Although the agreement states that it should be enforced by the Housing Authority, homeowners are still entitled to recover the losses according to article 26 of the Conveyance and Property Ordinance.

duncan ho dik-hong

Duncan Ho Dik-hong, barrister and a member of the Progressive Lawyers Group, said, in the case of Sui Wo Court, any method of apportioning costs agreed by the owners corporation not knowing the existence of the more favourable covenant may be invalid, although that again would require the intervention of the Housing Authority. Photo: Factwire.

But records seen by FactWire indicate that the authority has done very little to enforce the terms of the existing agreement or inform homeowners about it.

The owners corporation of Sui Wo Court became aware of it in 2016 when Link Reit sold the estate’s shopping centre and car park to a subsidiary of the property developer Emperor International, which was then asked by homeowners to honour the arrangement.

siu wo court sha tin

According to the split ratio covenant, the owner of estate’s shopping centre and car park has the highest contribution ratio in Sui Wo Court in Sha Tin. Photo: Factwire.

But the Housing Authority, as the legal enforcer of the split ratio covenant, did not respond to a request by Emperor International and the owners corporation to participate in their discussion, one resident said.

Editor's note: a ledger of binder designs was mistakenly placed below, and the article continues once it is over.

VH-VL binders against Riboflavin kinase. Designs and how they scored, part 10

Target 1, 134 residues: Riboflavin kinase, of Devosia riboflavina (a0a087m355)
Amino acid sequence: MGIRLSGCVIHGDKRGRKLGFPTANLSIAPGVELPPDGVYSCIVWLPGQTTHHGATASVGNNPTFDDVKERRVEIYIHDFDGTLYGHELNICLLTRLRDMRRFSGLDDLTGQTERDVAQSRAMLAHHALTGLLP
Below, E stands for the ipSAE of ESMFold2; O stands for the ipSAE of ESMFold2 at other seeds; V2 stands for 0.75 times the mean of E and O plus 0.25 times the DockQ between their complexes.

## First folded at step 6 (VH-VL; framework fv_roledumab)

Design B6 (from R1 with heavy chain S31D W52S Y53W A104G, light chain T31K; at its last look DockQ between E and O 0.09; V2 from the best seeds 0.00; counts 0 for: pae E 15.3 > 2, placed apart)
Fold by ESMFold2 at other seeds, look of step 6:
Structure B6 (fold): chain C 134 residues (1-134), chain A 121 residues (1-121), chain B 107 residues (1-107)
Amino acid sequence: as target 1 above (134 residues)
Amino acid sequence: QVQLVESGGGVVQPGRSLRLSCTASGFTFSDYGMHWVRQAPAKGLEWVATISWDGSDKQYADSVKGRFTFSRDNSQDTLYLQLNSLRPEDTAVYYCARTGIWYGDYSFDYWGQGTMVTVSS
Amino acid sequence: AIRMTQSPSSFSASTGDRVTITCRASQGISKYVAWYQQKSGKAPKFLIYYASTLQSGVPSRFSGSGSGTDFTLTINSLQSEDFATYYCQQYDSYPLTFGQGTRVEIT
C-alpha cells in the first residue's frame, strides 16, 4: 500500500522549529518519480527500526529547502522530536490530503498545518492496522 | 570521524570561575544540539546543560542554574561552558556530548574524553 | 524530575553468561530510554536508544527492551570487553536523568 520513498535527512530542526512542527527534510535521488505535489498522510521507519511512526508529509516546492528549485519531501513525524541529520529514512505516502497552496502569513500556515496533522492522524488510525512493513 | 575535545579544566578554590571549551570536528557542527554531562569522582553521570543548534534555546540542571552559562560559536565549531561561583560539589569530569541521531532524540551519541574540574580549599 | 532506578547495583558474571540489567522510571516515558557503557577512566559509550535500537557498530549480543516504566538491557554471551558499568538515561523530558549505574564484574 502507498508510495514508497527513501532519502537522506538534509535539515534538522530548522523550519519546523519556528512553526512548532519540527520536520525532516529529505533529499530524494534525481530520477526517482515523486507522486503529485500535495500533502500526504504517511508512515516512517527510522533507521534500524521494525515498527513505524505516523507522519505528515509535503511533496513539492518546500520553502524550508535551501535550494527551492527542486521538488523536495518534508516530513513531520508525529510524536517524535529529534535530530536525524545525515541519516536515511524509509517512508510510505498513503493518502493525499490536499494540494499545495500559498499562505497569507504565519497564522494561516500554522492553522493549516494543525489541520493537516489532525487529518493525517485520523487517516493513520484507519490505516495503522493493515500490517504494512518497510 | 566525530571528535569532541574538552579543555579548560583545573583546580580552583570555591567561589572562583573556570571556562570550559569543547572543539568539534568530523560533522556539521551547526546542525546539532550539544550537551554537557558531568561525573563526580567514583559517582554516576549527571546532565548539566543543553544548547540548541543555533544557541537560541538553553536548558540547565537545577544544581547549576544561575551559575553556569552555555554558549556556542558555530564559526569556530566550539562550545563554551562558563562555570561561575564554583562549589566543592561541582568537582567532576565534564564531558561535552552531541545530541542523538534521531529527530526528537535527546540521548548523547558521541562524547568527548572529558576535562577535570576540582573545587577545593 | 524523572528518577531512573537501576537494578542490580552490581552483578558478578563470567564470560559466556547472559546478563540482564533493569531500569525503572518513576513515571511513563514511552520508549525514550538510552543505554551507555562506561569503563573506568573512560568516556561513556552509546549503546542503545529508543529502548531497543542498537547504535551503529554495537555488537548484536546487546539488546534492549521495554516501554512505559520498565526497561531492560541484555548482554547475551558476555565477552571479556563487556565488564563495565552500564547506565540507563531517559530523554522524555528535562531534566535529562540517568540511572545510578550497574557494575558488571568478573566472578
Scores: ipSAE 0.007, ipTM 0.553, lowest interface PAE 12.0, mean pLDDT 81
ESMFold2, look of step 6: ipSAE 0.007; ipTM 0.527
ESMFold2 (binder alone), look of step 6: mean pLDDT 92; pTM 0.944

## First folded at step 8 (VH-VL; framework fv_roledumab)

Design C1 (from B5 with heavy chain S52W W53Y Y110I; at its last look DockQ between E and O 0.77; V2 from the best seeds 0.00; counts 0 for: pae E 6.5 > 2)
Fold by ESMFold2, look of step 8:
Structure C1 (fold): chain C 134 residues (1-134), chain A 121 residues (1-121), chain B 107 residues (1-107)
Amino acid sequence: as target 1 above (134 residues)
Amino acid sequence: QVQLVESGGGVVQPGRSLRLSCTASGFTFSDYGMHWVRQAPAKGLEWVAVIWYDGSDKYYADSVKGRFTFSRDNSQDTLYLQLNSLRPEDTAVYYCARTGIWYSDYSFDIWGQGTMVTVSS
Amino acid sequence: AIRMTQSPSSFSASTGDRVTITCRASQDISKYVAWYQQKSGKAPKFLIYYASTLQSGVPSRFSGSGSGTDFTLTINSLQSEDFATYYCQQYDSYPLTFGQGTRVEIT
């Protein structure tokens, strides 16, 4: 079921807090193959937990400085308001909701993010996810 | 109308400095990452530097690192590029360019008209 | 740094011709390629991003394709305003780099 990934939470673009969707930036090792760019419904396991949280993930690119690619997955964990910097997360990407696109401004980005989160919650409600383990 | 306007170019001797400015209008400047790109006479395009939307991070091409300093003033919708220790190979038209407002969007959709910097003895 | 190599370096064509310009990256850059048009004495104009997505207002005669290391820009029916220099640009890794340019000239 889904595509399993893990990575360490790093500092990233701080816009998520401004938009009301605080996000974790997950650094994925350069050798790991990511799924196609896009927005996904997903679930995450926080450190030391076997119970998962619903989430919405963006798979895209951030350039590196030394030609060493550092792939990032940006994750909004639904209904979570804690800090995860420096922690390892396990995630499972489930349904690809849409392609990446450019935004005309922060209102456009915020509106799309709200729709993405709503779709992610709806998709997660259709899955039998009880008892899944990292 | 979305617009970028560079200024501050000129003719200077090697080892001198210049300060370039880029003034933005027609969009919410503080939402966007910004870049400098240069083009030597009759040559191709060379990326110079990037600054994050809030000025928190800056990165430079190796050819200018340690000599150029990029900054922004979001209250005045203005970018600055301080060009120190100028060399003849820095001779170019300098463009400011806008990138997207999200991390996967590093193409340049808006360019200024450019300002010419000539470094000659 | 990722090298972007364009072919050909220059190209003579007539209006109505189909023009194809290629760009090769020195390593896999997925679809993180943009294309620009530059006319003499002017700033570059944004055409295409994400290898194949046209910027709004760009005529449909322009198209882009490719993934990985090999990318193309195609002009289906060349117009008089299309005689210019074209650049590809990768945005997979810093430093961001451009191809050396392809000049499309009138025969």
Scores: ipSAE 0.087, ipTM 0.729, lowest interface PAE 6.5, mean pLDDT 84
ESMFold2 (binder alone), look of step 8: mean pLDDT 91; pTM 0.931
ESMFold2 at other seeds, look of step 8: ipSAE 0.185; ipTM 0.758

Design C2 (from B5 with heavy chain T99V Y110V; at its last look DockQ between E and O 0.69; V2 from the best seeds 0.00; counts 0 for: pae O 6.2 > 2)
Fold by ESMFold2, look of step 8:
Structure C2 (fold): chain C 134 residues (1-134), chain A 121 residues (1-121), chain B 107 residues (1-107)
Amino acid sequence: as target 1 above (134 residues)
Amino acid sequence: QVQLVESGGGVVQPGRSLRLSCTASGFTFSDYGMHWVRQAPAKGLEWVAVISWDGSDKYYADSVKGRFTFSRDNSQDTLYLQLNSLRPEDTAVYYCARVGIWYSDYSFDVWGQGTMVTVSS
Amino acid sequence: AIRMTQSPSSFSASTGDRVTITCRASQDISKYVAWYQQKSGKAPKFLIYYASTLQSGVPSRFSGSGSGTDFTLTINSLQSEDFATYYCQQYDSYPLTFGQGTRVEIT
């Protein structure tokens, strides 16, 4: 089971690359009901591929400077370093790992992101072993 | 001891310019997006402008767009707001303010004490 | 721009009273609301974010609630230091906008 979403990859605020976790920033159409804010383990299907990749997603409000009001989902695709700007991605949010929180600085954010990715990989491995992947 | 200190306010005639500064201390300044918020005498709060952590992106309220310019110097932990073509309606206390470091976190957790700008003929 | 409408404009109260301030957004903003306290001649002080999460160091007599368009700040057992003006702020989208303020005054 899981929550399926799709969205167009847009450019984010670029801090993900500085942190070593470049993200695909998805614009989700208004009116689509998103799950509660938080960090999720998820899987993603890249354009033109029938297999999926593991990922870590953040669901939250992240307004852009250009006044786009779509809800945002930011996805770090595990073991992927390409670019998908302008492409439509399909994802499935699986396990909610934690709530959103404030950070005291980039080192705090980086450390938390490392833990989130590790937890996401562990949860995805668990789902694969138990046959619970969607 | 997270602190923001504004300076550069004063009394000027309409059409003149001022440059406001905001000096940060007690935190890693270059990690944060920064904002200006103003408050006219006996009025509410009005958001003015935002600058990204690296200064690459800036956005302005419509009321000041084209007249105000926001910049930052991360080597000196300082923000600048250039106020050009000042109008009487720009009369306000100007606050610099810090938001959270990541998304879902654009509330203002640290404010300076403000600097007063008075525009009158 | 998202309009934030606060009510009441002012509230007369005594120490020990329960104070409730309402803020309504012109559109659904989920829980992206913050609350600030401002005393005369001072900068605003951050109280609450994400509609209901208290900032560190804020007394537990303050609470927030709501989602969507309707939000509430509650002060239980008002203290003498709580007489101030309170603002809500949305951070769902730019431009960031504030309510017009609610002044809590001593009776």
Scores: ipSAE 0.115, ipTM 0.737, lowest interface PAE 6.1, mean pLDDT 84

factwire link reit property gov't

In Sui Wo Court in Sha Tin, homeowners were asked to pay 96 per cent of the cost of a $23m water pipe replacement work in 2013, after the owners’ corporations of the estate agreed to a proposal to share the cost based on ‘water usage’, despite only with a slip ratio of 50.8 per cent. Photo: Factwire.

FactWire also found evidence that the Housing Authority did not pay its share of the cost of maintaining some communal facilities before the government divested its assets to Link Reit.

For example in the early 2000’s, when the authority was handing over the management of the residential blocks in Sui Wo Court to the newly-established owners corporation, a government housing manager once said in an owners meeting that it would adopt the existing split ratio in sharing the costs of maintaining slopes in the entire estate.

factwire link reit property gov't

In 2013, It cost $23m to replace underground pipes that supplied water to residential blocks, shopping centre and schools in Sui Wo Court. Photo: Factwire.

But the authority reneged on the promise two years later by refusing to be responsible for seven hill slopes that lie in the residential part of the estate.

The Housing Authority did not answer specific questions about its role in monitoring Link Reit and enforcing the split ratio covenant. It only confirmed that the cost-sharing arrangement still applies to the maintenance of common areas in 23 HOS estates.

factwire link reit property gov't

The owner of Tin Ma Court’s car park should share 29.5 per cent of the costs of maintaining the estate’s common road. Photo: Factwire.

According to a Legislative Council document released in 2005, the split ratios for individual estates are normally set out in the respective deeds of mutual covenant.

For 23 cases where a different ratio has been adopted in practice, Link Reit at that time agreed to follow the same ratios after the divestment.

Homeowners overcharged for estate maintenance as obscure Link Reit deal with Hong Kong gov't revealed